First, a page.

Rishi Sunak will set out how he will address the dangers presented by artificial intelligence while harnessing the benefits as a Government paper warns of a possible existential threat.
In a speech in London on Thursday, the Prime Minister will say the rapidly expanding technology brings new opportunities for growth and advances as well as “new dangers”.
He will argue he is being responsible by seeking to “address those fears head-on” to give the public the “peace of mind that we will keep you safe”.
A new paper published by the Government Office for Science to accompany the speech says there is insufficient evidence to rule out a threat to humanity from AI.
Based on sources including UK intelligence, it says many experts believe it is a “risk with very low likelihood and few plausible routes”, and would need the technology to “outpace mitigations, gain control over critical systems and be able to avoid being switched off”.
It adds: “Given the significant uncertainty in predicting AI developments, there is insufficient evidence to rule out that highly capable future frontier AI systems, if misaligned or inadequately controlled, could pose an existential threat.”
Three broad pathways to “catastrophic” or existential risks are set out as a self-improving system that can achieve goals in the physical world without oversight working to harm human interests.
The second is a failure of multiple key systems after intense competition leads to one company with a technological edge gaining control and then failing due to safety, controllability and misuse.
Finally, over-reliance was judged to be a threat as humans grant AI more control over critical systems they no longer fully understand and become “irreversibly dependent”.
In his speech on Thursday, Mr Sunak is expected to say AI will bring “new knowledge, new opportunities for economic growth, new advances in human capability, and the chance to solve problems we once thought beyond us”.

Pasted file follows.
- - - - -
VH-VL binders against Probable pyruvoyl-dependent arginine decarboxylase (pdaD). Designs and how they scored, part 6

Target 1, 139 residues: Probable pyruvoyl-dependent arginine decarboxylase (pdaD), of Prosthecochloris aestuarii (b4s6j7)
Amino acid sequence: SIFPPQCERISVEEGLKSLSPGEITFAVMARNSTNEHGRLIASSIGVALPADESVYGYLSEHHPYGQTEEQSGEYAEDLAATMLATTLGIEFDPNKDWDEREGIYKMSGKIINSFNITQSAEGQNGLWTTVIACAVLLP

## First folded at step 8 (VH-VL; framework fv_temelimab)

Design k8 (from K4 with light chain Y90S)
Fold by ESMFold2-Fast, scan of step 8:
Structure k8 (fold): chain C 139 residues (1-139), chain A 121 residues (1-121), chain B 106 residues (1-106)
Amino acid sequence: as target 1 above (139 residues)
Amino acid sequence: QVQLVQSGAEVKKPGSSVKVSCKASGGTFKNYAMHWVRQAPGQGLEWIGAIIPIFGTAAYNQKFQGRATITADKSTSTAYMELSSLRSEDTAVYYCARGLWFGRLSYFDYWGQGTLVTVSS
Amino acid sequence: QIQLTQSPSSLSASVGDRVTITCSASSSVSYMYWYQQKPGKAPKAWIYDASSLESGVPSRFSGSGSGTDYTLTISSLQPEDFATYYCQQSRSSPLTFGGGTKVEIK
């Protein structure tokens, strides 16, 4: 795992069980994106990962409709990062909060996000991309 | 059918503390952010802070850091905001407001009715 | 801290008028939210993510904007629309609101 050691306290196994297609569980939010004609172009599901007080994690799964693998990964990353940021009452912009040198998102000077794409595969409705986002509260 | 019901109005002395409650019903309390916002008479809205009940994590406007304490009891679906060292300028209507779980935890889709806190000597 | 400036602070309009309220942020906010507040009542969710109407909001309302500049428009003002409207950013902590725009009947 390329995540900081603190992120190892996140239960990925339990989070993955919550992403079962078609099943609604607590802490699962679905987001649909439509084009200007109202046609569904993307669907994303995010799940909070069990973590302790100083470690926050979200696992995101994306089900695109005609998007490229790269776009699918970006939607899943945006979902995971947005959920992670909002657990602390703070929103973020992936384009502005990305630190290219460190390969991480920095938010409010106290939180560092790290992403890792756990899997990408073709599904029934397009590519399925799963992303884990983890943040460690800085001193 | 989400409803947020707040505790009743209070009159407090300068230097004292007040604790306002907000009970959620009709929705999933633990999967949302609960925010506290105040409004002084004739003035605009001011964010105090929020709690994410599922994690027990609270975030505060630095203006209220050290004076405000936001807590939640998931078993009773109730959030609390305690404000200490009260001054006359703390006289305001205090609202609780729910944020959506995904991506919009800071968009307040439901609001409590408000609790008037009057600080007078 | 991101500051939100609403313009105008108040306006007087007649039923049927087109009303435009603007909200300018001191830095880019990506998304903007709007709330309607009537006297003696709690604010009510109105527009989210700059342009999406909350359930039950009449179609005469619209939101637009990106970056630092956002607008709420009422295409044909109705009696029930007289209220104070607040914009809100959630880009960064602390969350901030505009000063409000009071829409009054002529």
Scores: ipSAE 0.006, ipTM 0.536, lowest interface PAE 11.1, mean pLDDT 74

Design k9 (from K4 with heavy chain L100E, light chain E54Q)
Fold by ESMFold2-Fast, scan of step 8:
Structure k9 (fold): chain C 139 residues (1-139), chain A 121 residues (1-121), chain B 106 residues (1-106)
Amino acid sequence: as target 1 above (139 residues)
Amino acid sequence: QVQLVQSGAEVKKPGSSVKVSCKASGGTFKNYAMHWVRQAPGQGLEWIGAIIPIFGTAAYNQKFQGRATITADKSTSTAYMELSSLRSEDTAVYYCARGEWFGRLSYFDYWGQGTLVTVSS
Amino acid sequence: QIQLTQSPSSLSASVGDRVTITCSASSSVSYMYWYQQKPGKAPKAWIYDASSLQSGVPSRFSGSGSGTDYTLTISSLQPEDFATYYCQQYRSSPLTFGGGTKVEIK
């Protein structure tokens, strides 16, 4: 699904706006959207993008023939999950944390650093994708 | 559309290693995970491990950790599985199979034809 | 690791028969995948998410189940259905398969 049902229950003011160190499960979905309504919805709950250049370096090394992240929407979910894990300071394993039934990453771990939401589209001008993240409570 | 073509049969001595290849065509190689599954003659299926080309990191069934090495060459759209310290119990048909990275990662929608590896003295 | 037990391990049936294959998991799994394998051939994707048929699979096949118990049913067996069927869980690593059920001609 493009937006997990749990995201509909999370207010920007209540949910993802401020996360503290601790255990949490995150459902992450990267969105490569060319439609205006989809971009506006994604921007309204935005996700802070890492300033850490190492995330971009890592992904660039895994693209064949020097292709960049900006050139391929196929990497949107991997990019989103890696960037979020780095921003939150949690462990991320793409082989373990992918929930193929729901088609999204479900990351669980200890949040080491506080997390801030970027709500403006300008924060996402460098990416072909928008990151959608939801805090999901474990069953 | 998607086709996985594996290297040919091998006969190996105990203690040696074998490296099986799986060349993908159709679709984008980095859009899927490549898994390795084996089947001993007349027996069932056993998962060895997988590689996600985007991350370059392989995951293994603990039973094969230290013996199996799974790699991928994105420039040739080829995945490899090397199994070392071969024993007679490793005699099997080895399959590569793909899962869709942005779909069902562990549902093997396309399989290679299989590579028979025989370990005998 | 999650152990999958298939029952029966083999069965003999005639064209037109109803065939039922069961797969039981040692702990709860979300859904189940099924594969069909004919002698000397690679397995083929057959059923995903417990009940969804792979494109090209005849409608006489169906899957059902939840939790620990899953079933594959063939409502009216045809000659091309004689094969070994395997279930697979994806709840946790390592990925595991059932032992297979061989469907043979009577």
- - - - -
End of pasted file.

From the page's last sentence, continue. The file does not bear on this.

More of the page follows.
“But it also brings new dangers and new fears,” he is set to add.
“So, the responsible thing for me to do is to address those fears head-on, giving you the peace of mind that we will keep you safe, while making sure you and your children have all the opportunities for a better future that AI can bring.
“Doing the right thing, not the easy thing, means being honest with people about the risks from these technologies.”
In terms of capabilities, the Government’s paper notes that frontier AI can already perform “many economically useful tasks” such as conversing fluently and at length, and be used as a translation tool or to summarise lengthy documents and analyse data.
It suggests that the technology is likely to become substantially more useful in the future, and potentially be able to carry out tasks more efficiently than humans, but it notes that “we cannot currently reliably predict ahead of time which specific new capabilities a frontier AI model will gain” as the ways of training AI models are likely to also change and evolve.
But among the potential risks of the technology, the paper identifies the hugely broad potential use cases of the technology as an issue, arguing it is hard to predict how AI tools could be used and therefore protect against possible problems.
It adds that the current lack of safety standards is a key issue, and warns that AI could “substantially exacerbate existing cyber risks” if misused – potentially able to launch cyber attacks autonomously, although the paper suggests AI-powered defences could mitigate some of this risk.
In addition, it warns that frontier AI could disrupt the labour market by displacing human workers, and could lead to a spike in misinformation through AI-generated images or by unintentionally spreading inaccurate information on which an AI model has been trained.
The paper will serve as a discussion paper at the UK’s AI safety summit next week where world leaders and tech giants will discuss the developing issues around artificial intelligence.